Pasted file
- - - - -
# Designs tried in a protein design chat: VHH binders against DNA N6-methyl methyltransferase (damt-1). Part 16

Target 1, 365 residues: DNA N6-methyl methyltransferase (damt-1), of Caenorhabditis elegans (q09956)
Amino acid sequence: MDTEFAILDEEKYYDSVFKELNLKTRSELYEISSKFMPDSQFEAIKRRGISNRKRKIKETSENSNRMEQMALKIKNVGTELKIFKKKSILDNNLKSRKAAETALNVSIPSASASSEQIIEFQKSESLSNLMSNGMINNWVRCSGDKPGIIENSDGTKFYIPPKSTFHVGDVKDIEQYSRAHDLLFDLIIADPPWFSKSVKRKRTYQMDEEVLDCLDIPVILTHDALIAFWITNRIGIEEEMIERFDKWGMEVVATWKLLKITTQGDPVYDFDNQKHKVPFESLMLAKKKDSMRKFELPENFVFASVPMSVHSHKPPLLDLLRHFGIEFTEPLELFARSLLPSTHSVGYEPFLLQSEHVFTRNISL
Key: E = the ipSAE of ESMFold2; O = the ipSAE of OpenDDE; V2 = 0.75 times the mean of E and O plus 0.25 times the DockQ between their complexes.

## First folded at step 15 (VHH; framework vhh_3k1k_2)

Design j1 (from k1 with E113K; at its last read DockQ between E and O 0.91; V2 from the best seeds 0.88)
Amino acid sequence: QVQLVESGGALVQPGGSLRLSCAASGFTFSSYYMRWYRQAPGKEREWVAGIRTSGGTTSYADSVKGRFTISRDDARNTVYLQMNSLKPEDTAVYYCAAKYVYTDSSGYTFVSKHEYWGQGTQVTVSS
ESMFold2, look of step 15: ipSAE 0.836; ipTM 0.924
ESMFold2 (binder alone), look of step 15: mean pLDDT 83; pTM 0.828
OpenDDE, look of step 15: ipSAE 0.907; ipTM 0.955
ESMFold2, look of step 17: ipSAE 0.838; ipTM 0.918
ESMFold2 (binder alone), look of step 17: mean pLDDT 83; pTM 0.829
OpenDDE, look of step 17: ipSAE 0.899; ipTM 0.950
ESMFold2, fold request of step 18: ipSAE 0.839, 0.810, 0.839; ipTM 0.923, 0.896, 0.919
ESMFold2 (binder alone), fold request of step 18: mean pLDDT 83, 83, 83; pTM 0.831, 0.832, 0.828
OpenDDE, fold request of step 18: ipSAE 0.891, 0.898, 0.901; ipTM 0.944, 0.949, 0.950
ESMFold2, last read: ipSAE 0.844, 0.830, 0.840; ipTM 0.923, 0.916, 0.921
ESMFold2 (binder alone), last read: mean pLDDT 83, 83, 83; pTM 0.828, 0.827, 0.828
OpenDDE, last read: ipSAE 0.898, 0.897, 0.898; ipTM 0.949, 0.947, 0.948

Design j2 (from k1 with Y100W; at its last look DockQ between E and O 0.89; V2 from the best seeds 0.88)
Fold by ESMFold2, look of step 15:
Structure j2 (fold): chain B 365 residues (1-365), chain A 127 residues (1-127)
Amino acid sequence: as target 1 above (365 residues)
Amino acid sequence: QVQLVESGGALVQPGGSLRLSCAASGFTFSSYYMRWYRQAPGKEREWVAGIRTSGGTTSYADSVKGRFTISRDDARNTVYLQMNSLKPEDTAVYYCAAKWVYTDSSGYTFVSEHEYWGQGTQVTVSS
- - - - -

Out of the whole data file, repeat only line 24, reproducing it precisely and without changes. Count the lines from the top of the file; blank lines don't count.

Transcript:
Amino acid sequence: QVQLVESGGALVQPGGSLRLSCAASGFTFSSYYMRWYRQAPGKEREWVAGIRTSGGTTSYADSVKGRFTISRDDARNTVYLQMNSLKPEDTAVYYCAAKWVYTDSSGYTFVSEHEYWGQGTQVTVSS